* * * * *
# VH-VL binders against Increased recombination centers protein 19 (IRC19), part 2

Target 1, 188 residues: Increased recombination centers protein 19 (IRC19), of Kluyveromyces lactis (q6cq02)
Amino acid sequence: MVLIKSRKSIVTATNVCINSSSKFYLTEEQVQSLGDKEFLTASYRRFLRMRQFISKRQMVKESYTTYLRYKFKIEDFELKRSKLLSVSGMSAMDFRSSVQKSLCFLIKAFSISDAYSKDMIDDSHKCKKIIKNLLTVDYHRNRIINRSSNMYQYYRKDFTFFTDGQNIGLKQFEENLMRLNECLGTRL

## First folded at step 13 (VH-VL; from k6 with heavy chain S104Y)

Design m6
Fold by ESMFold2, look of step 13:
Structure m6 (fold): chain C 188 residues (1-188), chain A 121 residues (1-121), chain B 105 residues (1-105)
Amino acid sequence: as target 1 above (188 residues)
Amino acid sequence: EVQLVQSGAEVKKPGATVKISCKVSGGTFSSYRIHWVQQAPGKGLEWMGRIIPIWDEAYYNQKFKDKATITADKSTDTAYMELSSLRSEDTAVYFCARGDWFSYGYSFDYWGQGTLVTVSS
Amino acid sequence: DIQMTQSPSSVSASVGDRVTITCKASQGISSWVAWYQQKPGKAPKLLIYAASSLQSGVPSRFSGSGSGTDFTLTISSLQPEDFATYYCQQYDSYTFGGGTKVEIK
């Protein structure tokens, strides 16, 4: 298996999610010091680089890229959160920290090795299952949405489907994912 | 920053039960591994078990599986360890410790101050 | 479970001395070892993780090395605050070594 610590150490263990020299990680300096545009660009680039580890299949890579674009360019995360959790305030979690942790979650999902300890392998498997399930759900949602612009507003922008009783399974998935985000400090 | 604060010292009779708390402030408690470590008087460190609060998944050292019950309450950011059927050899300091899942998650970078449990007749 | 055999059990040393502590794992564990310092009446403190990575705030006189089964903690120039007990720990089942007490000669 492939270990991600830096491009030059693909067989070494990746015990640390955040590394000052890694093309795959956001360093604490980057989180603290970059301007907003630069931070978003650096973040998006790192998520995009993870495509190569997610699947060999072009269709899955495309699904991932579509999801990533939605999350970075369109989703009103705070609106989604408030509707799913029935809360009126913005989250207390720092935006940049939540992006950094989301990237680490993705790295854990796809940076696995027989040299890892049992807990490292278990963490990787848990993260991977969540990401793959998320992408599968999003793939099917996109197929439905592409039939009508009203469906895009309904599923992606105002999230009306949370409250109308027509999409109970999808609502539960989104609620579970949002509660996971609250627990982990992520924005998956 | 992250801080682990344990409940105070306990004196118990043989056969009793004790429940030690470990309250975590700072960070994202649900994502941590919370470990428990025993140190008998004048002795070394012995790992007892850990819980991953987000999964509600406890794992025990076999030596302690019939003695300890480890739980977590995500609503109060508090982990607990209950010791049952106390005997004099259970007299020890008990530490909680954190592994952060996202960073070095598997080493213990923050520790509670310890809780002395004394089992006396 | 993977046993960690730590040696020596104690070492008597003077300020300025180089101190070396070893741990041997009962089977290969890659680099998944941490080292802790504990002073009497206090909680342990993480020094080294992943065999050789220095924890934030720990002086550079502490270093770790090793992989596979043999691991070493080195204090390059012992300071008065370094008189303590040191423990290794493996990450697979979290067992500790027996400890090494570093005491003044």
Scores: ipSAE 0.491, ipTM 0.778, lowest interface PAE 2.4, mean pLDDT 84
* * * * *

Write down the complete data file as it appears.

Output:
# VH-VL binders against Increased recombination centers protein 19 (IRC19), part 2

Target 1, 188 residues: Increased recombination centers protein 19 (IRC19), of Kluyveromyces lactis (q6cq02)
Amino acid sequence: MVLIKSRKSIVTATNVCINSSSKFYLTEEQVQSLGDKEFLTASYRRFLRMRQFISKRQMVKESYTTYLRYKFKIEDFELKRSKLLSVSGMSAMDFRSSVQKSLCFLIKAFSISDAYSKDMIDDSHKCKKIIKNLLTVDYHRNRIINRSSNMYQYYRKDFTFFTDGQNIGLKQFEENLMRLNECLGTRL

## First folded at step 13 (VH-VL; from k6 with heavy chain S104Y)

Design m6
Fold by ESMFold2, look of step 13:
Structure m6 (fold): chain C 188 residues (1-188), chain A 121 residues (1-121), chain B 105 residues (1-105)
Amino acid sequence: as target 1 above (188 residues)
Amino acid sequence: EVQLVQSGAEVKKPGATVKISCKVSGGTFSSYRIHWVQQAPGKGLEWMGRIIPIWDEAYYNQKFKDKATITADKSTDTAYMELSSLRSEDTAVYFCARGDWFSYGYSFDYWGQGTLVTVSS
Amino acid sequence: DIQMTQSPSSVSASVGDRVTITCKASQGISSWVAWYQQKPGKAPKLLIYAASSLQSGVPSRFSGSGSGTDFTLTISSLQPEDFATYYCQQYDSYTFGGGTKVEIK
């Protein structure tokens, strides 16, 4: 298996999610010091680089890229959160920290090795299952949405489907994912 | 920053039960591994078990599986360890410790101050 | 479970001395070892993780090395605050070594 610590150490263990020299990680300096545009660009680039580890299949890579674009360019995360959790305030979690942790979650999902300890392998498997399930759900949602612009507003922008009783399974998935985000400090 | 604060010292009779708390402030408690470590008087460190609060998944050292019950309450950011059927050899300091899942998650970078449990007749 | 055999059990040393502590794992564990310092009446403190990575705030006189089964903690120039007990720990089942007490000669 492939270990991600830096491009030059693909067989070494990746015990640390955040590394000052890694093309795959956001360093604490980057989180603290970059301007907003630069931070978003650096973040998006790192998520995009993870495509190569997610699947060999072009269709899955495309699904991932579509999801990533939605999350970075369109989703009103705070609106989604408030509707799913029935809360009126913005989250207390720092935006940049939540992006950094989301990237680490993705790295854990796809940076696995027989040299890892049992807990490292278990963490990787848990993260991977969540990401793959998320992408599968999003793939099917996109197929439905592409039939009508009203469906895009309904599923992606105002999230009306949370409250109308027509999409109970999808609502539960989104609620579970949002509660996971609250627990982990992520924005998956 | 992250801080682990344990409940105070306990004196118990043989056969009793004790429940030690470990309250975590700072960070994202649900994502941590919370470990428990025993140190008998004048002795070394012995790992007892850990819980991953987000999964509600406890794992025990076999030596302690019939003695300890480890739980977590995500609503109060508090982990607990209950010791049952106390005997004099259970007299020890008990530490909680954190592994952060996202960073070095598997080493213990923050520790509670310890809780002395004394089992006396 | 993977046993960690730590040696020596104690070492008597003077300020300025180089101190070396070893741990041997009962089977290969890659680099998944941490080292802790504990002073009497206090909680342990993480020094080294992943065999050789220095924890934030720990002086550079502490270093770790090793992989596979043999691991070493080195204090390059012992300071008065370094008189303590040191423990290794493996990450697979979290067992500790027996400890090494570093005491003044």
Scores: ipSAE 0.491, ipTM 0.778, lowest interface PAE 2.4, mean pLDDT 84